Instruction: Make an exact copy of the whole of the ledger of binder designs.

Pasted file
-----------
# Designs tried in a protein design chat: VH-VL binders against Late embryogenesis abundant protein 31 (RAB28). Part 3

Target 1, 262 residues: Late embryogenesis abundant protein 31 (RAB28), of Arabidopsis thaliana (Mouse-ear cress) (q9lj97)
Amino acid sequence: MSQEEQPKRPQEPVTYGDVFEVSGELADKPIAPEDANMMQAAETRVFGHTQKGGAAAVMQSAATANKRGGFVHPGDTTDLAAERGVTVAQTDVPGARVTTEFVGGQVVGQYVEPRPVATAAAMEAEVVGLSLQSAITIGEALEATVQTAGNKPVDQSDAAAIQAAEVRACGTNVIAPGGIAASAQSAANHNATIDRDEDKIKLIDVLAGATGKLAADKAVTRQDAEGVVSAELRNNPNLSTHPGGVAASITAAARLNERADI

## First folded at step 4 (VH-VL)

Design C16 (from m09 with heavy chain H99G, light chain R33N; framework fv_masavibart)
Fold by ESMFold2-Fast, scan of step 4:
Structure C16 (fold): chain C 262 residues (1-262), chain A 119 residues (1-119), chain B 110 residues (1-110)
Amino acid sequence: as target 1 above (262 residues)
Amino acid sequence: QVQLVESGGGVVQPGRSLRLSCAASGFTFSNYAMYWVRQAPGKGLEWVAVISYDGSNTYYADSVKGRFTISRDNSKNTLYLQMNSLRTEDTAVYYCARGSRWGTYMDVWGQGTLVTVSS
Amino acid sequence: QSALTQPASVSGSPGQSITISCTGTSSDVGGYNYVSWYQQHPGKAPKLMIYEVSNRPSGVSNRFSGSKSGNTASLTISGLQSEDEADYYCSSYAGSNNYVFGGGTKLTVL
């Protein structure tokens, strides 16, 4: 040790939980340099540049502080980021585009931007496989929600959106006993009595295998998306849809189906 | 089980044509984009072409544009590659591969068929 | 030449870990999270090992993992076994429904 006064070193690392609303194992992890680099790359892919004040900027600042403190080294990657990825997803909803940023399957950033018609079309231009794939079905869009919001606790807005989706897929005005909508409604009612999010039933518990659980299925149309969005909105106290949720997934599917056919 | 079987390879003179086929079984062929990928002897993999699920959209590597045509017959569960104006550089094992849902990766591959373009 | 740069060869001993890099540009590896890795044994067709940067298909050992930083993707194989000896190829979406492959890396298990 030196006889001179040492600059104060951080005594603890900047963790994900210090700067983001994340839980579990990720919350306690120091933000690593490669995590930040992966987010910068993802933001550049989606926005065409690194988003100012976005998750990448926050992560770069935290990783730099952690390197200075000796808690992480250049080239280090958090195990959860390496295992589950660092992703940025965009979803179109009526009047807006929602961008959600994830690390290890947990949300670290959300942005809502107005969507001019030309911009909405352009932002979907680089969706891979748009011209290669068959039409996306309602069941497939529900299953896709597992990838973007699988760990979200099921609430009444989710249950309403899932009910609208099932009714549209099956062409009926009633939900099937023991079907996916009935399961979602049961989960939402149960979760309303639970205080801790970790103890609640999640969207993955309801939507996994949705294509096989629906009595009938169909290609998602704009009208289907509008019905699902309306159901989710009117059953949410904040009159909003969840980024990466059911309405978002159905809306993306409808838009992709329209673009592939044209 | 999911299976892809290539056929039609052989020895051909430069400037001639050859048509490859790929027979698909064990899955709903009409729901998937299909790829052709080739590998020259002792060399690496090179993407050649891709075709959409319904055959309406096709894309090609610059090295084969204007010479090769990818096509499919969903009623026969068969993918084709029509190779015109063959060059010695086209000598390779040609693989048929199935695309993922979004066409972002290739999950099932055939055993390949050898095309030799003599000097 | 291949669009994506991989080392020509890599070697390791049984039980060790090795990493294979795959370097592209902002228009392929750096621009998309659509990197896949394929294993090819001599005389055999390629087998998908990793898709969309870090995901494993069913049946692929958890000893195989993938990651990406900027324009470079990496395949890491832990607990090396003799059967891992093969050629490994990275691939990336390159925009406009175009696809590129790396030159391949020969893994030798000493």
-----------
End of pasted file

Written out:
# Designs tried in a protein design chat: VH-VL binders against Late embryogenesis abundant protein 31 (RAB28). Part 3

Target 1, 262 residues: Late embryogenesis abundant protein 31 (RAB28), of Arabidopsis thaliana (Mouse-ear cress) (q9lj97)
Amino acid sequence: MSQEEQPKRPQEPVTYGDVFEVSGELADKPIAPEDANMMQAAETRVFGHTQKGGAAAVMQSAATANKRGGFVHPGDTTDLAAERGVTVAQTDVPGARVTTEFVGGQVVGQYVEPRPVATAAAMEAEVVGLSLQSAITIGEALEATVQTAGNKPVDQSDAAAIQAAEVRACGTNVIAPGGIAASAQSAANHNATIDRDEDKIKLIDVLAGATGKLAADKAVTRQDAEGVVSAELRNNPNLSTHPGGVAASITAAARLNERADI

## First folded at step 4 (VH-VL)

Design C16 (from m09 with heavy chain H99G, light chain R33N; framework fv_masavibart)
Fold by ESMFold2-Fast, scan of step 4:
Structure C16 (fold): chain C 262 residues (1-262), chain A 119 residues (1-119), chain B 110 residues (1-110)
Amino acid sequence: as target 1 above (262 residues)
Amino acid sequence: QVQLVESGGGVVQPGRSLRLSCAASGFTFSNYAMYWVRQAPGKGLEWVAVISYDGSNTYYADSVKGRFTISRDNSKNTLYLQMNSLRTEDTAVYYCARGSRWGTYMDVWGQGTLVTVSS
Amino acid sequence: QSALTQPASVSGSPGQSITISCTGTSSDVGGYNYVSWYQQHPGKAPKLMIYEVSNRPSGVSNRFSGSKSGNTASLTISGLQSEDEADYYCSSYAGSNNYVFGGGTKLTVL
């Protein structure tokens, strides 16, 4: 040790939980340099540049502080980021585009931007496989929600959106006993009595295998998306849809189906 | 089980044509984009072409544009590659591969068929 | 030449870990999270090992993992076994429904 006064070193690392609303194992992890680099790359892919004040900027600042403190080294990657990825997803909803940023399957950033018609079309231009794939079905869009919001606790807005989706897929005005909508409604009612999010039933518990659980299925149309969005909105106290949720997934599917056919 | 079987390879003179086929079984062929990928002897993999699920959209590597045509017959569960104006550089094992849902990766591959373009 | 740069060869001993890099540009590896890795044994067709940067298909050992930083993707194989000896190829979406492959890396298990 030196006889001179040492600059104060951080005594603890900047963790994900210090700067983001994340839980579990990720919350306690120091933000690593490669995590930040992966987010910068993802933001550049989606926005065409690194988003100012976005998750990448926050992560770069935290990783730099952690390197200075000796808690992480250049080239280090958090195990959860390496295992589950660092992703940025965009979803179109009526009047807006929602961008959600994830690390290890947990949300670290959300942005809502107005969507001019030309911009909405352009932002979907680089969706891979748009011209290669068959039409996306309602069941497939529900299953896709597992990838973007699988760990979200099921609430009444989710249950309403899932009910609208099932009714549209099956062409009926009633939900099937023991079907996916009935399961979602049961989960939402149960979760309303639970205080801790970790103890609640999640969207993955309801939507996994949705294509096989629906009595009938169909290609998602704009009208289907509008019905699902309306159901989710009117059953949410904040009159909003969840980024990466059911309405978002159905809306993306409808838009992709329209673009592939044209 | 999911299976892809290539056929039609052989020895051909430069400037001639050859048509490859790929027979698909064990899955709903009409729901998937299909790829052709080739590998020259002792060399690496090179993407050649891709075709959409319904055959309406096709894309090609610059090295084969204007010479090769990818096509499919969903009623026969068969993918084709029509190779015109063959060059010695086209000598390779040609693989048929199935695309993922979004066409972002290739999950099932055939055993390949050898095309030799003599000097 | 291949669009994506991989080392020509890599070697390791049984039980060790090795990493294979795959370097592209902002228009392929750096621009998309659509990197896949394929294993090819001599005389055999390629087998998908990793898709969309870090995901494993069913049946692929958890000893195989993938990651990406900027324009470079990496395949890491832990607990090396003799059967891992093969050629490994990275691939990336390159925009406009175009696809590129790396030159391949020969893994030798000493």